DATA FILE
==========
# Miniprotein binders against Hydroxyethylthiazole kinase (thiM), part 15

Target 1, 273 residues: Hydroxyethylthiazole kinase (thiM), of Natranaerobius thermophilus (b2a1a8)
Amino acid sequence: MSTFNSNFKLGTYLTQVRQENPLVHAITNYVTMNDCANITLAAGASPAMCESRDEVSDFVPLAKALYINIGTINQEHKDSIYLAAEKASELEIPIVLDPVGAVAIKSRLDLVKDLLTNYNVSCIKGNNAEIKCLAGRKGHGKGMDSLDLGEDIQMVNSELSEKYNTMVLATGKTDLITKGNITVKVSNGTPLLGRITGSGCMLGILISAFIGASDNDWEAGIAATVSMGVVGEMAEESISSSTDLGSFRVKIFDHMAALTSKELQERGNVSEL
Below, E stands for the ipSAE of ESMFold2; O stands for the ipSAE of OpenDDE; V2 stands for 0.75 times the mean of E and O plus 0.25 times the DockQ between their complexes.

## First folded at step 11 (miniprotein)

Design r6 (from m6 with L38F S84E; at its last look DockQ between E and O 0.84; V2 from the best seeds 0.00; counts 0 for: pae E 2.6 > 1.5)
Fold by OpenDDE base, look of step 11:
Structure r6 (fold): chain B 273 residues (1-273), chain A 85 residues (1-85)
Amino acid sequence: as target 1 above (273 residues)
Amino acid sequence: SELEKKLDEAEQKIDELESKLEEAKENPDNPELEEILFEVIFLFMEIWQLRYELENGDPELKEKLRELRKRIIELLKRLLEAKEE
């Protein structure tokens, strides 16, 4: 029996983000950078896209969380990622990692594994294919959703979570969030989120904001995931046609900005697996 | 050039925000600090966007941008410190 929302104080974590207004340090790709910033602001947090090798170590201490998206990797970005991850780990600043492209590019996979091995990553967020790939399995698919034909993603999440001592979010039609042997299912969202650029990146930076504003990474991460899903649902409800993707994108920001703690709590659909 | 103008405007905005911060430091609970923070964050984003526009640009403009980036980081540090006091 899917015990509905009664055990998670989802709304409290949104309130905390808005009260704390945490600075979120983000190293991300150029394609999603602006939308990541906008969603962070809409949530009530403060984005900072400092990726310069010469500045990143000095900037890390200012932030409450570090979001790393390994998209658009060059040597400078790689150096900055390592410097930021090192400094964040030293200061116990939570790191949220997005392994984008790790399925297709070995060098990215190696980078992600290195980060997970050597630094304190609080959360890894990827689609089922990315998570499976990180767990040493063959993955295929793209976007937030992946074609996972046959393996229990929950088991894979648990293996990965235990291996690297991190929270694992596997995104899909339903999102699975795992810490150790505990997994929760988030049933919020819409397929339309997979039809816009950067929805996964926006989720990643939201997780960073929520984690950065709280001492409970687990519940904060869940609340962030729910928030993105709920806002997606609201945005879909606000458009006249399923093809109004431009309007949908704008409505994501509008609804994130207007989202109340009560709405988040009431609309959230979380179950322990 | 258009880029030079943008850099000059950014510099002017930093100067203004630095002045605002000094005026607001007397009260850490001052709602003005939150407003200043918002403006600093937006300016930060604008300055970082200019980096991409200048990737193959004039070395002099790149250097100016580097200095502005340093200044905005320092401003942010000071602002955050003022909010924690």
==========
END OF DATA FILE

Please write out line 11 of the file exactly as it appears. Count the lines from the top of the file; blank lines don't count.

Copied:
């Protein structure tokens, strides 16, 4: 029996983000950078896209969380990622990692594994294919959703979570969030989120904001995931046609900005697996 | 050039925000600090966007941008410190 929302104080974590207004340090790709910033602001947090090798170590201490998206990797970005991850780990600043492209590019996979091995990553967020790939399995698919034909993603999440001592979010039609042997299912969202650029990146930076504003990474991460899903649902409800993707994108920001703690709590659909 | 103008405007905005911060430091609970923070964050984003526009640009403009980036980081540090006091 899917015990509905009664055990998670989802709304409290949104309130905390808005009260704390945490600075979120983000190293991300150029394609999603602006939308990541906008969603962070809409949530009530403060984005900072400092990726310069010469500045990143000095900037890390200012932030409450570090979001790393390994998209658009060059040597400078790689150096900055390592410097930021090192400094964040030293200061116990939570790191949220997005392994984008790790399925297709070995060098990215190696980078992600290195980060997970050597630094304190609080959360890894990827689609089922990315998570499976990180767990040493063959993955295929793209976007937030992946074609996972046959393996229990929950088991894979648990293996990965235990291996690297991190929270694992596997995104899909339903999102699975795992810490150790505990997994929760988030049933919020819409397929339309997979039809816009950067929805996964926006989720990643939201997780960073929520984690950065709280001492409970687990519940904060869940609340962030729910928030993105709920806002997606609201945005879909606000458009006249399923093809109004431009309007949908704008409505994501509008609804994130207007989202109340009560709405988040009431609309959230979380179950322990 | 258009880029030079943008850099000059950014510099002017930093100067203004630095002045605002000094005026607001007397009260850490001052709602003005939150407003200043918002403006600093937006300016930060604008300055970082200019980096991409200048990737193959004039070395002099790149250097100016580097200095502005340093200044905005320092401003942010000071602002955050003022909010924690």